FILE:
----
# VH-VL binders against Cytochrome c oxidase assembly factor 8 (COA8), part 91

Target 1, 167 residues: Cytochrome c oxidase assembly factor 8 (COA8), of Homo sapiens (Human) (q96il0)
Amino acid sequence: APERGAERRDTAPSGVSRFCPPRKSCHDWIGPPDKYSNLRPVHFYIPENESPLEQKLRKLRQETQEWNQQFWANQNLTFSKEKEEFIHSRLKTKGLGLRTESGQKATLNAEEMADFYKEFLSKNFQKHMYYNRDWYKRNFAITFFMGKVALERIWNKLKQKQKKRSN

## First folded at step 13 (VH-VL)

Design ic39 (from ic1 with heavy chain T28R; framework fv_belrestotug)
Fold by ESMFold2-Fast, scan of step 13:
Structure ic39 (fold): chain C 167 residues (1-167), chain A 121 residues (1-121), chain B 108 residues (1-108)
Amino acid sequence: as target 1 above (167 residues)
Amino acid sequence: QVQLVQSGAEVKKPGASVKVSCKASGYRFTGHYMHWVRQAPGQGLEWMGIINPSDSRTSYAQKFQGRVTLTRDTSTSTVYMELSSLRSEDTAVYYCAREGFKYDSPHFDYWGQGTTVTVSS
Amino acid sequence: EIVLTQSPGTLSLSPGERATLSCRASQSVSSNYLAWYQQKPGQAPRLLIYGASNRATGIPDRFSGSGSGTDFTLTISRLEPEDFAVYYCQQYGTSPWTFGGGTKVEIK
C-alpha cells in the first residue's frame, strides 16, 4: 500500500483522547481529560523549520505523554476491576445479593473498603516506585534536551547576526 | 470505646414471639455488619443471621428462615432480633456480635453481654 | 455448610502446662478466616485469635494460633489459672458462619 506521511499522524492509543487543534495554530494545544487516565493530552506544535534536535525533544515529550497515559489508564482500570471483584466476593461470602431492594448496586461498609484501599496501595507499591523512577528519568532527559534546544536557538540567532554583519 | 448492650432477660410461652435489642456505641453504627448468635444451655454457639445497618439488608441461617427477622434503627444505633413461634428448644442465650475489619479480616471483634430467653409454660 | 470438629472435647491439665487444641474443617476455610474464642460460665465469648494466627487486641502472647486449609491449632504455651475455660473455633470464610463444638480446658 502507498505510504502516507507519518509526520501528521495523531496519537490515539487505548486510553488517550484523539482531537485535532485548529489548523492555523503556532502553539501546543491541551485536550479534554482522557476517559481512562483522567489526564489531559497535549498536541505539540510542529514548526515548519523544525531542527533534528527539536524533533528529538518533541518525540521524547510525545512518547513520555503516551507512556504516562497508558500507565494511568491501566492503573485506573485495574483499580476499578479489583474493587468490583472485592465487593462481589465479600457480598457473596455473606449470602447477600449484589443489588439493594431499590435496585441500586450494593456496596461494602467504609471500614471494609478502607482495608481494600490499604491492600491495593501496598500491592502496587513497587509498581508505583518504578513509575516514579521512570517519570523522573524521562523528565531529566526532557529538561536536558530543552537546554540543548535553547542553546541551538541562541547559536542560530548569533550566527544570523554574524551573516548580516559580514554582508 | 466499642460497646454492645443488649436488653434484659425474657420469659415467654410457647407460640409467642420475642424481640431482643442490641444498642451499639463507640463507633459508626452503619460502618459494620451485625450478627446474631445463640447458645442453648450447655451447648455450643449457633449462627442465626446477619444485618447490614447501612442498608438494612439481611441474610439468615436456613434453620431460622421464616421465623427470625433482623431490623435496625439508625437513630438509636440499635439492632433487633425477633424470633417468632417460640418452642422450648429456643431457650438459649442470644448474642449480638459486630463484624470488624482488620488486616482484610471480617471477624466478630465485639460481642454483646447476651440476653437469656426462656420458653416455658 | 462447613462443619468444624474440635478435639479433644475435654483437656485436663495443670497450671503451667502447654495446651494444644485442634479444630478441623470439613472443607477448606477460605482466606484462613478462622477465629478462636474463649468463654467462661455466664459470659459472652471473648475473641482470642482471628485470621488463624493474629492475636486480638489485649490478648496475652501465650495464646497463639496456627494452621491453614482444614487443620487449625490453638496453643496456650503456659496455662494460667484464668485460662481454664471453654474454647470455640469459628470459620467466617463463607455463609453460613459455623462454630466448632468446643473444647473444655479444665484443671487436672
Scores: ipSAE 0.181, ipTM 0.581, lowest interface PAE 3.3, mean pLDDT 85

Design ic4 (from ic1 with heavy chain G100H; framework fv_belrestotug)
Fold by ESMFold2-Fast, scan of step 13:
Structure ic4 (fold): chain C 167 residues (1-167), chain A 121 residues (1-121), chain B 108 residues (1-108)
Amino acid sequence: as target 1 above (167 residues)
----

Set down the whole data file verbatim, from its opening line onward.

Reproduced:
# VH-VL binders against Cytochrome c oxidase assembly factor 8 (COA8), part 91

Target 1, 167 residues: Cytochrome c oxidase assembly factor 8 (COA8), of Homo sapiens (Human) (q96il0)
Amino acid sequence: APERGAERRDTAPSGVSRFCPPRKSCHDWIGPPDKYSNLRPVHFYIPENESPLEQKLRKLRQETQEWNQQFWANQNLTFSKEKEEFIHSRLKTKGLGLRTESGQKATLNAEEMADFYKEFLSKNFQKHMYYNRDWYKRNFAITFFMGKVALERIWNKLKQKQKKRSN

## First folded at step 13 (VH-VL)

Design ic39 (from ic1 with heavy chain T28R; framework fv_belrestotug)
Fold by ESMFold2-Fast, scan of step 13:
Structure ic39 (fold): chain C 167 residues (1-167), chain A 121 residues (1-121), chain B 108 residues (1-108)
Amino acid sequence: as target 1 above (167 residues)
Amino acid sequence: QVQLVQSGAEVKKPGASVKVSCKASGYRFTGHYMHWVRQAPGQGLEWMGIINPSDSRTSYAQKFQGRVTLTRDTSTSTVYMELSSLRSEDTAVYYCAREGFKYDSPHFDYWGQGTTVTVSS
Amino acid sequence: EIVLTQSPGTLSLSPGERATLSCRASQSVSSNYLAWYQQKPGQAPRLLIYGASNRATGIPDRFSGSGSGTDFTLTISRLEPEDFAVYYCQQYGTSPWTFGGGTKVEIK
C-alpha cells in the first residue's frame, strides 16, 4: 500500500483522547481529560523549520505523554476491576445479593473498603516506585534536551547576526 | 470505646414471639455488619443471621428462615432480633456480635453481654 | 455448610502446662478466616485469635494460633489459672458462619 506521511499522524492509543487543534495554530494545544487516565493530552506544535534536535525533544515529550497515559489508564482500570471483584466476593461470602431492594448496586461498609484501599496501595507499591523512577528519568532527559534546544536557538540567532554583519 | 448492650432477660410461652435489642456505641453504627448468635444451655454457639445497618439488608441461617427477622434503627444505633413461634428448644442465650475489619479480616471483634430467653409454660 | 470438629472435647491439665487444641474443617476455610474464642460460665465469648494466627487486641502472647486449609491449632504455651475455660473455633470464610463444638480446658 502507498505510504502516507507519518509526520501528521495523531496519537490515539487505548486510553488517550484523539482531537485535532485548529489548523492555523503556532502553539501546543491541551485536550479534554482522557476517559481512562483522567489526564489531559497535549498536541505539540510542529514548526515548519523544525531542527533534528527539536524533533528529538518533541518525540521524547510525545512518547513520555503516551507512556504516562497508558500507565494511568491501566492503573485506573485495574483499580476499578479489583474493587468490583472485592465487593462481589465479600457480598457473596455473606449470602447477600449484589443489588439493594431499590435496585441500586450494593456496596461494602467504609471500614471494609478502607482495608481494600490499604491492600491495593501496598500491592502496587513497587509498581508505583518504578513509575516514579521512570517519570523522573524521562523528565531529566526532557529538561536536558530543552537546554540543548535553547542553546541551538541562541547559536542560530548569533550566527544570523554574524551573516548580516559580514554582508 | 466499642460497646454492645443488649436488653434484659425474657420469659415467654410457647407460640409467642420475642424481640431482643442490641444498642451499639463507640463507633459508626452503619460502618459494620451485625450478627446474631445463640447458645442453648450447655451447648455450643449457633449462627442465626446477619444485618447490614447501612442498608438494612439481611441474610439468615436456613434453620431460622421464616421465623427470625433482623431490623435496625439508625437513630438509636440499635439492632433487633425477633424470633417468632417460640418452642422450648429456643431457650438459649442470644448474642449480638459486630463484624470488624482488620488486616482484610471480617471477624466478630465485639460481642454483646447476651440476653437469656426462656420458653416455658 | 462447613462443619468444624474440635478435639479433644475435654483437656485436663495443670497450671503451667502447654495446651494444644485442634479444630478441623470439613472443607477448606477460605482466606484462613478462622477465629478462636474463649468463654467462661455466664459470659459472652471473648475473641482470642482471628485470621488463624493474629492475636486480638489485649490478648496475652501465650495464646497463639496456627494452621491453614482444614487443620487449625490453638496453643496456650503456659496455662494460667484464668485460662481454664471453654474454647470455640469459628470459620467466617463463607455463609453460613459455623462454630466448632468446643473444647473444655479444665484443671487436672
Scores: ipSAE 0.181, ipTM 0.581, lowest interface PAE 3.3, mean pLDDT 85

Design ic4 (from ic1 with heavy chain G100H; framework fv_belrestotug)
Fold by ESMFold2-Fast, scan of step 13:
Structure ic4 (fold): chain C 167 residues (1-167), chain A 121 residues (1-121), chain B 108 residues (1-108)
Amino acid sequence: as target 1 above (167 residues)